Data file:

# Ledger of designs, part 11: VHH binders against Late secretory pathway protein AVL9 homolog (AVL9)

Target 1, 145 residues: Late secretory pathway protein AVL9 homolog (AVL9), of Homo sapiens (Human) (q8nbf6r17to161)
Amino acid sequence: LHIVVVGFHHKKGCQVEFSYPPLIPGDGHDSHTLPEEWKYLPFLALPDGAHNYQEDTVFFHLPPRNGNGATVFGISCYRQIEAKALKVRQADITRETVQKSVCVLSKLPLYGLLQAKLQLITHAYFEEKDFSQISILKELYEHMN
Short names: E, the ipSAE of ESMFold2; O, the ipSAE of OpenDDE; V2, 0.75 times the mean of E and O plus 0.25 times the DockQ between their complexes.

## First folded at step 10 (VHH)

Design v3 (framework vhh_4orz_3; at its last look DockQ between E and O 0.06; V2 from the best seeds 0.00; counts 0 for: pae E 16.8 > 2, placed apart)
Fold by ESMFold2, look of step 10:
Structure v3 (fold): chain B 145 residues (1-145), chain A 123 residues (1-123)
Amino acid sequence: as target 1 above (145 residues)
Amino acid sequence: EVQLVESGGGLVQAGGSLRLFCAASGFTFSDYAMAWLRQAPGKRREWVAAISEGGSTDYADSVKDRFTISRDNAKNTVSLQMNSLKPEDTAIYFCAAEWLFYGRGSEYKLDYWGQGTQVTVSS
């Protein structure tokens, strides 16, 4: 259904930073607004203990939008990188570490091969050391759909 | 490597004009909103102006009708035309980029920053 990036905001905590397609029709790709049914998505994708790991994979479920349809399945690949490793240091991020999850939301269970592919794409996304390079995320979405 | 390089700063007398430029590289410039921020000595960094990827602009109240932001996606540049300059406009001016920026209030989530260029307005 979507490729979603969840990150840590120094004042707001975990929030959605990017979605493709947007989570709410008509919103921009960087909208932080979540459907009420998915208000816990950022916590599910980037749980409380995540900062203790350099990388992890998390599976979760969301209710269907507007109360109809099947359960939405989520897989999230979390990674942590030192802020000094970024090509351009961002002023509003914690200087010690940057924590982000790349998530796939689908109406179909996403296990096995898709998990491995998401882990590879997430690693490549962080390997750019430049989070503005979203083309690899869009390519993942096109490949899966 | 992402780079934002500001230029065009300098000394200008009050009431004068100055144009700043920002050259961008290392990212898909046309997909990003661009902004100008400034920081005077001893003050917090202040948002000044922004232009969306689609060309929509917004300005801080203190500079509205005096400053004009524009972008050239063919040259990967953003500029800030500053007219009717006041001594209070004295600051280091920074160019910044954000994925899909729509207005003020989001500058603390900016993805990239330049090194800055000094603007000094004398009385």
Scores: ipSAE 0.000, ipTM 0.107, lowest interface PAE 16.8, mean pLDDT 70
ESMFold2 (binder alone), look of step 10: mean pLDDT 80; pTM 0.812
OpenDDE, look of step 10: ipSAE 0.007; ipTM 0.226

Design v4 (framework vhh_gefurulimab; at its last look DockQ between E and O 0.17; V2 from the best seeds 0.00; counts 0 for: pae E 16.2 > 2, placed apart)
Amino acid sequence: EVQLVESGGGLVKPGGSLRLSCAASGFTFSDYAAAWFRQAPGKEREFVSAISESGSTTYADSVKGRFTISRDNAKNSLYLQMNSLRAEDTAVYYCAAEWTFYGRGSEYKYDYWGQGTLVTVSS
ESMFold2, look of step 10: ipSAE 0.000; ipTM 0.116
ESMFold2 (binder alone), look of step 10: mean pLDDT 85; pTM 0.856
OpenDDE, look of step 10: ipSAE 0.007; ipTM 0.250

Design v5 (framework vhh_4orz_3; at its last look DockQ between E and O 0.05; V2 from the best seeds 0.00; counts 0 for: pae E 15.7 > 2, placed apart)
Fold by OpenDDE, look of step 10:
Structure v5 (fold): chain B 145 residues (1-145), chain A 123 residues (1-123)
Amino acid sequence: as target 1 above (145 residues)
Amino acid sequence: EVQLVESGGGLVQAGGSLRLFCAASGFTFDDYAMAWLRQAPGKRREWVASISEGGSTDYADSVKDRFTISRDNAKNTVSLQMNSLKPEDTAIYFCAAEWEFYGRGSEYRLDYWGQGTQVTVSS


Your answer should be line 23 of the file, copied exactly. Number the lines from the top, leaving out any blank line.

Amino acid sequence: as target 1 above (145 residues)